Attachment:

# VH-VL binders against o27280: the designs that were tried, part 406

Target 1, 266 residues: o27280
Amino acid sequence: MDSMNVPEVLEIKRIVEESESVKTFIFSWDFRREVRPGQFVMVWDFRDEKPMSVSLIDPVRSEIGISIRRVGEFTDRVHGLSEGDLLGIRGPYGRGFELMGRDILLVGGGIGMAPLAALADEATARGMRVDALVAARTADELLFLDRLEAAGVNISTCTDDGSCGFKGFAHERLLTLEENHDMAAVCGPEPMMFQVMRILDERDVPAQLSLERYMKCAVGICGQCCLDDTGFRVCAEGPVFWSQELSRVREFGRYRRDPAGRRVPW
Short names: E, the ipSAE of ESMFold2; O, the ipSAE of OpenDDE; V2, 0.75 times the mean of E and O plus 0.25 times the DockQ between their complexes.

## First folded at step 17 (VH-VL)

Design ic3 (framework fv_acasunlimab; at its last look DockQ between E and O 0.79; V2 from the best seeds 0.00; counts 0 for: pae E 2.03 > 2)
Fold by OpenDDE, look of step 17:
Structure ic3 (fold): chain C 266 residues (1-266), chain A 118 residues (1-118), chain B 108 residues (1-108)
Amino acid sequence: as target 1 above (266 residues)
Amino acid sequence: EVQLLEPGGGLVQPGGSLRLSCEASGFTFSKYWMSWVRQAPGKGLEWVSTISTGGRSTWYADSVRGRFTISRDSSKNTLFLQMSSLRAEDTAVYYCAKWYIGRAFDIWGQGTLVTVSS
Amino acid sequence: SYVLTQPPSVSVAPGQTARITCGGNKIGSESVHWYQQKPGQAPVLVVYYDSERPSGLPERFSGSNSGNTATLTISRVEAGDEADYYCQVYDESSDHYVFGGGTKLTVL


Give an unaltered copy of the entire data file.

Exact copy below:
# VH-VL binders against o27280: the designs that were tried, part 406

Target 1, 266 residues: o27280
Amino acid sequence: MDSMNVPEVLEIKRIVEESESVKTFIFSWDFRREVRPGQFVMVWDFRDEKPMSVSLIDPVRSEIGISIRRVGEFTDRVHGLSEGDLLGIRGPYGRGFELMGRDILLVGGGIGMAPLAALADEATARGMRVDALVAARTADELLFLDRLEAAGVNISTCTDDGSCGFKGFAHERLLTLEENHDMAAVCGPEPMMFQVMRILDERDVPAQLSLERYMKCAVGICGQCCLDDTGFRVCAEGPVFWSQELSRVREFGRYRRDPAGRRVPW
Short names: E, the ipSAE of ESMFold2; O, the ipSAE of OpenDDE; V2, 0.75 times the mean of E and O plus 0.25 times the DockQ between their complexes.

## First folded at step 17 (VH-VL)

Design ic3 (framework fv_acasunlimab; at its last look DockQ between E and O 0.79; V2 from the best seeds 0.00; counts 0 for: pae E 2.03 > 2)
Fold by OpenDDE, look of step 17:
Structure ic3 (fold): chain C 266 residues (1-266), chain A 118 residues (1-118), chain B 108 residues (1-108)
Amino acid sequence: as target 1 above (266 residues)
Amino acid sequence: EVQLLEPGGGLVQPGGSLRLSCEASGFTFSKYWMSWVRQAPGKGLEWVSTISTGGRSTWYADSVRGRFTISRDSSKNTLFLQMSSLRAEDTAVYYCAKWYIGRAFDIWGQGTLVTVSS
Amino acid sequence: SYVLTQPPSVSVAPGQTARITCGGNKIGSESVHWYQQKPGQAPVLVVYYDSERPSGLPERFSGSNSGNTATLTISRVEAGDEADYYCQVYDESSDHYVFGGGTKLTVL